Date of Graduation


Document Type


Degree Type



Eberly College of Arts and Sciences



Committee Chair

Kevin Larkin

Committee Member

Julie Hicks Patrick

Committee Member

Amy Gentzler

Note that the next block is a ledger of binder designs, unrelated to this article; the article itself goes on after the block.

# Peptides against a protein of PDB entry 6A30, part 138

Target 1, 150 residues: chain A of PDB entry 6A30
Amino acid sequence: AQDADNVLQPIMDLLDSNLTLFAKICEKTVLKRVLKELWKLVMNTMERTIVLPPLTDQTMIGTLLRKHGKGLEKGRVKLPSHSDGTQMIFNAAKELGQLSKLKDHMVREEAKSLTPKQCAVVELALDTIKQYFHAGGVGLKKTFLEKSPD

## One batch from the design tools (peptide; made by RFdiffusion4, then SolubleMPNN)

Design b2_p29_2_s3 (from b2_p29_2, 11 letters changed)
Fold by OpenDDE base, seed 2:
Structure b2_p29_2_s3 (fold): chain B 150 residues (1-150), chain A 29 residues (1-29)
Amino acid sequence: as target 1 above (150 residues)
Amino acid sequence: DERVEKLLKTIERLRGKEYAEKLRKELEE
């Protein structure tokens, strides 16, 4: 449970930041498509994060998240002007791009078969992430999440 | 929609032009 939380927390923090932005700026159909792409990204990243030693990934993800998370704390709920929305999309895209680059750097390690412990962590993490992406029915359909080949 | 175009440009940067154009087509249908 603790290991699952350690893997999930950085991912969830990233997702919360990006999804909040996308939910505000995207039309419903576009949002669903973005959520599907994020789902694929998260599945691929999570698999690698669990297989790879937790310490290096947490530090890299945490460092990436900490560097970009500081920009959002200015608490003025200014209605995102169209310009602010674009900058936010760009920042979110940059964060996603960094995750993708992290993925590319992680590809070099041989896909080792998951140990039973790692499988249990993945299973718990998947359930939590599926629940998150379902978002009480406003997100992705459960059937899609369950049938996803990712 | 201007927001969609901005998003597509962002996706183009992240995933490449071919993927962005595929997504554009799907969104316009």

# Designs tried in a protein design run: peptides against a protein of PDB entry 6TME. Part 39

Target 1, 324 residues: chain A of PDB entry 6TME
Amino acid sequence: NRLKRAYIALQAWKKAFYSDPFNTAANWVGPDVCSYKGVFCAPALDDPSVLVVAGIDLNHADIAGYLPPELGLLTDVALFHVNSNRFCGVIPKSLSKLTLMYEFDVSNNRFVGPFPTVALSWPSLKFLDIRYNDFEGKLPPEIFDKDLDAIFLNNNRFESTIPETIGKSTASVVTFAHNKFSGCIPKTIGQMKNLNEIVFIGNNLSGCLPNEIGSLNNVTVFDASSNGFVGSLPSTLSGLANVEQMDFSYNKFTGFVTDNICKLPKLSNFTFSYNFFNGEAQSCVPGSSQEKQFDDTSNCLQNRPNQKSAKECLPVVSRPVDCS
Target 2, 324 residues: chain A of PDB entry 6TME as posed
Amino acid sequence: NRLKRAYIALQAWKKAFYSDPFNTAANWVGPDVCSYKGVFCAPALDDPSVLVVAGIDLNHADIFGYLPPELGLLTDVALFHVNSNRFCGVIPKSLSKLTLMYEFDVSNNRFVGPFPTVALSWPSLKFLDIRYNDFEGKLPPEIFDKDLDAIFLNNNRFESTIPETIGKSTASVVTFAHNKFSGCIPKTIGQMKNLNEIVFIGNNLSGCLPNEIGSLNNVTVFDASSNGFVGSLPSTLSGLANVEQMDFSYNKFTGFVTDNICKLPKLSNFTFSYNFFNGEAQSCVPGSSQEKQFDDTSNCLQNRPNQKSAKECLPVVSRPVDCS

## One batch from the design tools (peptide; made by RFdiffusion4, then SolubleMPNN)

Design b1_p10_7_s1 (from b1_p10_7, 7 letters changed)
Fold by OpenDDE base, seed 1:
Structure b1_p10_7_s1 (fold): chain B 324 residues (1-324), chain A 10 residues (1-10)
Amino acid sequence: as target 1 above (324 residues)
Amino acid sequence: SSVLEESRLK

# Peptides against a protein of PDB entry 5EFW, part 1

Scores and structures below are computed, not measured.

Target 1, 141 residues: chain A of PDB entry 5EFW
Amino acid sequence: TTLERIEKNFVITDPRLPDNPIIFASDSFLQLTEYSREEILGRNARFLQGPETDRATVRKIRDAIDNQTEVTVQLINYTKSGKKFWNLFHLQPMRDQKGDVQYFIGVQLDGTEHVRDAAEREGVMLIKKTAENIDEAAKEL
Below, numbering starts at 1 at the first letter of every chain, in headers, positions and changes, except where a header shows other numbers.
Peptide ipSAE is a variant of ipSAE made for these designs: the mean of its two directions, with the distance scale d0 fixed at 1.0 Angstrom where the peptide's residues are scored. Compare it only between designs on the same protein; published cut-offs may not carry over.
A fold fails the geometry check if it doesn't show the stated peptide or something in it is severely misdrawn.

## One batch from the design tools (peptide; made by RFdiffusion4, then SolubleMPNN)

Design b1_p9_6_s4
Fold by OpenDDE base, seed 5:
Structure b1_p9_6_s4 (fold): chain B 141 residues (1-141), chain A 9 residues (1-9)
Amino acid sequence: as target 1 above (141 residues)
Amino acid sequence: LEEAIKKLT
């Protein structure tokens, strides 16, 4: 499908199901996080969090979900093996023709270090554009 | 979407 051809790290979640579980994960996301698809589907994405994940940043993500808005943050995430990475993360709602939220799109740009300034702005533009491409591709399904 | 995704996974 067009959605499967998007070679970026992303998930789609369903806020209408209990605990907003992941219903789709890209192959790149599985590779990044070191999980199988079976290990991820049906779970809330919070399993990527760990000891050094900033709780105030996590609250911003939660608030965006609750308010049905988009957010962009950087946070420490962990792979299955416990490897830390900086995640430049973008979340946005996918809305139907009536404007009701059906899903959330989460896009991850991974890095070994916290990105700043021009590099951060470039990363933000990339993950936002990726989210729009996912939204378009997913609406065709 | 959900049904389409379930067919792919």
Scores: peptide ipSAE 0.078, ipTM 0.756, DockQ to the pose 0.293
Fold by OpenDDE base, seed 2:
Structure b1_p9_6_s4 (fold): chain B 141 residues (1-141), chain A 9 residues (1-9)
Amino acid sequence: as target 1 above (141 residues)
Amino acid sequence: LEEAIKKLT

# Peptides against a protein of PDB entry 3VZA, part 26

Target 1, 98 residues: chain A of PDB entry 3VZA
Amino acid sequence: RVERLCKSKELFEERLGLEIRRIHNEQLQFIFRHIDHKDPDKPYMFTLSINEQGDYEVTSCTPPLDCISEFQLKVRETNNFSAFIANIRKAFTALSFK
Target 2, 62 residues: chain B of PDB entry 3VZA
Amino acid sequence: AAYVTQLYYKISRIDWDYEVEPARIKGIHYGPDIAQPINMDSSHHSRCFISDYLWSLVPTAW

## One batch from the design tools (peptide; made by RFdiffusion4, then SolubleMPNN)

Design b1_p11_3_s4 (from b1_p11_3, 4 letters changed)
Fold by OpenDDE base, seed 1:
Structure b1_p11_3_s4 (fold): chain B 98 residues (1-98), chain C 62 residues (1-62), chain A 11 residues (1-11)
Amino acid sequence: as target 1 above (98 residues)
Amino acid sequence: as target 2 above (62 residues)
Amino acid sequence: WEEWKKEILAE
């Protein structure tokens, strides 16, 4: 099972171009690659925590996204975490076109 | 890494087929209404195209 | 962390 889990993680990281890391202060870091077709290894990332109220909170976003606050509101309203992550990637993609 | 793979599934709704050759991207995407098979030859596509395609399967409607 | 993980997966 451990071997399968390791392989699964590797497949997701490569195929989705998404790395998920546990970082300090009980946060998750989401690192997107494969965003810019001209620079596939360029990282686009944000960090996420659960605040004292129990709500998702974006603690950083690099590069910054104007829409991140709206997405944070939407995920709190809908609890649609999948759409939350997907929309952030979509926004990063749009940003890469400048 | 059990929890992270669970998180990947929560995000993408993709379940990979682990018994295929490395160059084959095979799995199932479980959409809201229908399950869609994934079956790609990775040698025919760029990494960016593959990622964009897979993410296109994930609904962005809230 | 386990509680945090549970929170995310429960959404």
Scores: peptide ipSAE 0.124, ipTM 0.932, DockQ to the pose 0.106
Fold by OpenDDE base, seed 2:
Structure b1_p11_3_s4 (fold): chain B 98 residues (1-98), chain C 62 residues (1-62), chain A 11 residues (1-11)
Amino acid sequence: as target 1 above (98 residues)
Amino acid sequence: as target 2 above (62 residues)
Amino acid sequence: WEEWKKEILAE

The purpose of the current study was to examine the association between dispositional (trait) empathy and autonomic reactivity during dyadic interactions among women enrolled in undergraduate psychology courses. The primary research question was: do individuals who are deemed higher in dispositional empathy according to self-report exhibit differential autonomic reactivity patterns during a task in which they are asked to comfort another student experiencing emotional distress than those who are deemed lower in dispositional empathy? The literature on this relation has been mixed and has utilized photos or videos to evoke emotion; thus this study sought to examine the relation between empathy and autonomic reactivity using an in vivo interaction between a participant and a confederate. Measures of heart rate (HR), heart rate variability (HRV), and blood pressure (BP) were recorded continuously during two separate interactions (the comfort task and a neutral interaction) and displays of empathy and prosocial behavior were coded. Self-reported measures of state affect, interpersonal goals, and task appraisals were also measured. Results revealed very few differences between women higher and lower in dispositional empathy. Women in the higher empathy group displayed more social network support behaviors like offering to spend time with the confederate or sharing that they can personally relate to the situation and reported encountering the types of interactions used in this study more frequently than women in the lower empathy group. Several differences were observed between the comfort and neutral tasks. Specifically, although HR responses were higher in response to the neutral than comfort tasks, the neutral task was associated with lower self-reported ratings of negative affect, stressfulness, and difficulty, than the comfort task. Although findings failed to confirm study hypotheses, several methodological issues were uncovered that should be considered in future empirical work examining the positive and negative impact of empathy.